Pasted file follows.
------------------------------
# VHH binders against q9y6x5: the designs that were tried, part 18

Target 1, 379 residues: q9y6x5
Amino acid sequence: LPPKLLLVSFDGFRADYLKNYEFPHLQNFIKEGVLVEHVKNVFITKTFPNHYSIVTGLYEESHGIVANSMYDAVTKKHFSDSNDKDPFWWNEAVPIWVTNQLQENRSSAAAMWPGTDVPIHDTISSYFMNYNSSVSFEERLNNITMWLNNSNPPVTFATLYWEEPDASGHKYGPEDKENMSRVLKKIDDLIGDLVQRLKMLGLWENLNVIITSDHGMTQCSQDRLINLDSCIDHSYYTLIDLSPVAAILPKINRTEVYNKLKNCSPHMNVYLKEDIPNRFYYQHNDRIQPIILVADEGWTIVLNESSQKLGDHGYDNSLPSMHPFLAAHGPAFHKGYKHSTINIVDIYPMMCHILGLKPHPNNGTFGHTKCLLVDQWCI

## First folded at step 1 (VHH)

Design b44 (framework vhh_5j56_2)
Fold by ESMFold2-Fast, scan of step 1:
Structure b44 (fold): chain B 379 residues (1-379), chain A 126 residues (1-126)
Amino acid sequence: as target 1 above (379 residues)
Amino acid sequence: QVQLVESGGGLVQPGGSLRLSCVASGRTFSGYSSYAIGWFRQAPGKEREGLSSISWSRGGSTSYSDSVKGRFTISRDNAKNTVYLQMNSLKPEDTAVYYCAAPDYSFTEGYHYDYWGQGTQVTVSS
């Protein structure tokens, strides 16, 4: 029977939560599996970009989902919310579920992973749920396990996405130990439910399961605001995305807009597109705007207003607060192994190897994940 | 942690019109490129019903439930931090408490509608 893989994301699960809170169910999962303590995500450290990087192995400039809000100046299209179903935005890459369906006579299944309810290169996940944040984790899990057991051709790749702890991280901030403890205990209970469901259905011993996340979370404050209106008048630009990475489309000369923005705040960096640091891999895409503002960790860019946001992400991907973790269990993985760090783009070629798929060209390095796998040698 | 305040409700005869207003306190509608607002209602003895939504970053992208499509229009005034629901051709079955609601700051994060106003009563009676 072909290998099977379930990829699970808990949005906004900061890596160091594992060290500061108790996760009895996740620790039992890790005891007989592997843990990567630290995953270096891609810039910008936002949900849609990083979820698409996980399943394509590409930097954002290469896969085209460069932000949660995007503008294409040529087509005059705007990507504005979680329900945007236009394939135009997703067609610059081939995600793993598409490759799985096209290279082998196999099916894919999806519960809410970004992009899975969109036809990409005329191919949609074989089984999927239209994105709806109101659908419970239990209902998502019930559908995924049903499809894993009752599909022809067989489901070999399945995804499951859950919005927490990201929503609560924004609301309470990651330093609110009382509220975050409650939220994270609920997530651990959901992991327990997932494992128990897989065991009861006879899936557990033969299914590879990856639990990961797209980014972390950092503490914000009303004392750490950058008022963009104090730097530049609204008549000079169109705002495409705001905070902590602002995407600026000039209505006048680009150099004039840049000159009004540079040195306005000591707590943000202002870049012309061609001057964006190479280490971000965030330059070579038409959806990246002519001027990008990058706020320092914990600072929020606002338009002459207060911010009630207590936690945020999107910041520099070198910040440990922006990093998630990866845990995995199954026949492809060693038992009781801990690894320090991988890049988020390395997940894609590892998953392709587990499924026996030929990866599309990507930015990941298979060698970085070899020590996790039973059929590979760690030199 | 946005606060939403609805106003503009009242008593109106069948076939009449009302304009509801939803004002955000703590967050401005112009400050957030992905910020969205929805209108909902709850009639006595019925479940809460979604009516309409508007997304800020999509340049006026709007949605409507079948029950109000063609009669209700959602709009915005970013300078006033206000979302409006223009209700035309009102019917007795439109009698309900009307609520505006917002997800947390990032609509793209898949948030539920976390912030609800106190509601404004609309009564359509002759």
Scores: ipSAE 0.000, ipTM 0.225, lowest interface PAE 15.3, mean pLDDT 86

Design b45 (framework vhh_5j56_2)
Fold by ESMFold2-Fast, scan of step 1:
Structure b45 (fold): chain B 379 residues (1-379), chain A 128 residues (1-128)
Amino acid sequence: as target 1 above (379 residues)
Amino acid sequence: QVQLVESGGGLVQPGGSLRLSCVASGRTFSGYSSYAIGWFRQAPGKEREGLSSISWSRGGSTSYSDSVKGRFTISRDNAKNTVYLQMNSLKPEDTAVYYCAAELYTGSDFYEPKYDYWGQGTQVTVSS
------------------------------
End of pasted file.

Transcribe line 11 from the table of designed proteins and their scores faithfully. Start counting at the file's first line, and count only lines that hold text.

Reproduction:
Scores: ipSAE 0.000, ipTM 0.225, lowest interface PAE 15.3, mean pLDDT 86